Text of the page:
and nail to ensure the tie-in would happen in 2014. It is now that the reason for the February 2015 timeline is being made clear – the plan was to ensure a take-over of Ghana Gas on the basis of incompetence because gas was not flowing. The plan was already underway for GNPC to conclude arrangements with ENI on gas matters and plans were underway to tie up the cashflows and assets of Ghana Gas to the ENI agreement.
During these times, there was a tussle over the 200BCF of gas that Jubilee Partners had given to the State free of charge for the setting up of gas
infrastructure. Ghana Gas argued that since they had put up the infrastructure for which they owed monies to the lenders, the 200bcf should be given to them to use
the proceeds of the resultant processed gas and other NGLs for repayment of part of the loan. GNPC argued that the 200bcf belonged to them and therefore Ghana Gas should pay GNPC for that gas which they were receiving free from Jubilee Partners. After a lot of back and forth, H.E. directed at one of the above meetings that Ghana Gas should pay GNPC for the 200bcf. Arrangements have therefore been made for Ghana Gas to pay GNPC for the 200bcf of free gas in relation to quantities released.
GNPC further proposed that all gas (beyond the 200bcf) should be bought from the Jubilee Partners first by GNPC and then resold to Ghana Gas at a profit. At one of
the meetings, H.E. endorsed this. This means that all gas from the Jubilee Fields will be off-taken by GNPC and sold to Ghana Gas at a profit.
GNPC also insisted that the 14km offshore pipeline they had built before Ghana Gas was formed, the rental of the office building they handed over to Ghana Gas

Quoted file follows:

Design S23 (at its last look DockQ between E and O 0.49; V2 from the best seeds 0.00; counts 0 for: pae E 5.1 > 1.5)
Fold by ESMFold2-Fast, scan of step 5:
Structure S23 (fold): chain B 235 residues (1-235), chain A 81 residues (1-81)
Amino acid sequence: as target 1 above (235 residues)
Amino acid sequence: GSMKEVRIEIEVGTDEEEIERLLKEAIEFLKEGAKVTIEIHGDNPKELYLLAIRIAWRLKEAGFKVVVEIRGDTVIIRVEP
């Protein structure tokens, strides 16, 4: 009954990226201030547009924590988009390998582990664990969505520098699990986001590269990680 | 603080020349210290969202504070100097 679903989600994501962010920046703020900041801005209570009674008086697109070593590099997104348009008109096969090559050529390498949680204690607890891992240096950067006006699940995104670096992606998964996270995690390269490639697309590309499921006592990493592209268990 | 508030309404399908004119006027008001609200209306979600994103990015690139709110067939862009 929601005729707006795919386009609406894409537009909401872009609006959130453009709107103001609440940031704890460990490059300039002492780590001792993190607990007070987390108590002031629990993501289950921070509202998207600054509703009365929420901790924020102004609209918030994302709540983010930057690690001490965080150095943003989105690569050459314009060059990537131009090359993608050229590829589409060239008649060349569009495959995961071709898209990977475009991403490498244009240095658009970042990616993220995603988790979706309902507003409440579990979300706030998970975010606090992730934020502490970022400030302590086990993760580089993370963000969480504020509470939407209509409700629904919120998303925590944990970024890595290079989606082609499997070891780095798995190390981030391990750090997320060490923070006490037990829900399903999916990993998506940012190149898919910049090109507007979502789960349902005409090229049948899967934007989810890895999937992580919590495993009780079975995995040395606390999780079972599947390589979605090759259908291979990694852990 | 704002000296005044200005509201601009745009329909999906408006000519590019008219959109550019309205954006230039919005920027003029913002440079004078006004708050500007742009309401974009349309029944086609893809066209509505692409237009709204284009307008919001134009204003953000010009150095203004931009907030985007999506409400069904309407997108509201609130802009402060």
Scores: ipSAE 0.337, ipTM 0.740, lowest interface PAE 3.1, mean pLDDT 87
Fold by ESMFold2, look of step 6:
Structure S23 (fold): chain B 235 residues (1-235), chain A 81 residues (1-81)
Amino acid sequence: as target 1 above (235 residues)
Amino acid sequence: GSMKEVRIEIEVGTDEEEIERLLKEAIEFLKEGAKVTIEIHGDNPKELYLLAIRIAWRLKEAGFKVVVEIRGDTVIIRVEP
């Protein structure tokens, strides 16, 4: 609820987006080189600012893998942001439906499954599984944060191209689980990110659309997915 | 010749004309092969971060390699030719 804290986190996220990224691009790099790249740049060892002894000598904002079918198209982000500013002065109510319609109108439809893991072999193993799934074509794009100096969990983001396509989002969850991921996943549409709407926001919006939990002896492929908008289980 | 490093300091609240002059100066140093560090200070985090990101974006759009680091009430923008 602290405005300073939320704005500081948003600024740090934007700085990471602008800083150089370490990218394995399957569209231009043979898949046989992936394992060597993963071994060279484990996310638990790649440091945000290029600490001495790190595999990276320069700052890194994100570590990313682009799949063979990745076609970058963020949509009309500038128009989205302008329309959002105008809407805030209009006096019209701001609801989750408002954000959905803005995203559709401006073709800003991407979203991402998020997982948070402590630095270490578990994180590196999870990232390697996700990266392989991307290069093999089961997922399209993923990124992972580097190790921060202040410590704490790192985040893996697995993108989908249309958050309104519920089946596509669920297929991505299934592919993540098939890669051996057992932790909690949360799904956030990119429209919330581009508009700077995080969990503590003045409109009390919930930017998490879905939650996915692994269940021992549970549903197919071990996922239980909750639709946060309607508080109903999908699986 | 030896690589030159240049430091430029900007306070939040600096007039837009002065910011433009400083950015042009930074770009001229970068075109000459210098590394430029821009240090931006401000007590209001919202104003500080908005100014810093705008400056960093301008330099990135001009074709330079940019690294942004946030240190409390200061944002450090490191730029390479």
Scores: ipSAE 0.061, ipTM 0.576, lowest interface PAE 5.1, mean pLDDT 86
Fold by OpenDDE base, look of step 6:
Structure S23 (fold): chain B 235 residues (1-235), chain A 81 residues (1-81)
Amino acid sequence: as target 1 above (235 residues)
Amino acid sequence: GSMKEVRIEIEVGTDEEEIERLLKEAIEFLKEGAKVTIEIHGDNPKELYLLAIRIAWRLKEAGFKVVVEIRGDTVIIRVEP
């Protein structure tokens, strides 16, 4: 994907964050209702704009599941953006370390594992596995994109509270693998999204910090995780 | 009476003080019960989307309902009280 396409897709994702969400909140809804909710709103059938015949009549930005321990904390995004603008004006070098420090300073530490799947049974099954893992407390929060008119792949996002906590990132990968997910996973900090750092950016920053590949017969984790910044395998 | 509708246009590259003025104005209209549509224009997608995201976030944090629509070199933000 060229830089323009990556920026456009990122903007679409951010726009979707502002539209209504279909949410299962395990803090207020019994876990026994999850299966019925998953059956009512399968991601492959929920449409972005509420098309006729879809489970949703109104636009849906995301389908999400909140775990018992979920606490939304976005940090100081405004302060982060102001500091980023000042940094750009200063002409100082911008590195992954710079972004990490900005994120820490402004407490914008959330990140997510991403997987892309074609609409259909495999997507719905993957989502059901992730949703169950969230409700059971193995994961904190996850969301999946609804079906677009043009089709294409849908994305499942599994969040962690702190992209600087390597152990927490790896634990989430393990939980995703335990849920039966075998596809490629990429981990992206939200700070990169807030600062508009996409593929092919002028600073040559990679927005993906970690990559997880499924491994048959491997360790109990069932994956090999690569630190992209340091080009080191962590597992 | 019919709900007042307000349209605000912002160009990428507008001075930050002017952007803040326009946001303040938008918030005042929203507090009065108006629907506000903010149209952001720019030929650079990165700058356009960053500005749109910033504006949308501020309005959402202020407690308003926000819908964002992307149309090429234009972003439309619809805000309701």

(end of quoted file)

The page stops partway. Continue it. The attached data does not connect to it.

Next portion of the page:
and other assets must be paid for by Ghana Gas. Ghana Gas argued that there was no such precedent for the payment of funds for the movement of assets of a
government agency to another agency (e.g., VRA to GRIDCO, ECG to NedCo) following transfer of responsibility of mandate from one agency to another. In one of these meeting, H.E. directed that Ghana Gas must pay GNPC for these assets. GNPC estimated the assets at US$33m+ and arrangements have been made for these monies to be taken out of Ghana Gas cashflows.
(NOTE – A 14km offshore deepwater pipeline had been constructed by GNPC several years ago when they were thinking about the original Tano Field, a project that did not materialize until the Jubilee Partners also discovered oil and gas in that general offshore enclave. When the Ghana Gas project started, it considered
exploring ways of integrating the deepwater pipeline with its planned infrastructure, in order to create and conserve value for the State. Consequently, Ghana Gas, by
repairing the GNPC deepwater pipeline, utilized it to implement the tie-in project to undertake the connections to the FPSO as well as conjoining it to Ghana Gas’s
shallow water pipeline. Ghana Gas spent approximately $7.3m extra to fix the GNPC’s 14km pipeline to an acceptable condition before using it)
Indeed, it can be said that to prevent the project from being hijacked or blackmailed, every demand from GNPC and its cohorts were agreed to and/or imposed on
Ghana Gas to ensure that the project implementation was not stalled for unnecessary reasons. Ghana Gas has adhered to every single instruction or
directive with due expedition, despite the stalling antics of the other partners even after such decisions have been agreed and consolidated.
More to come!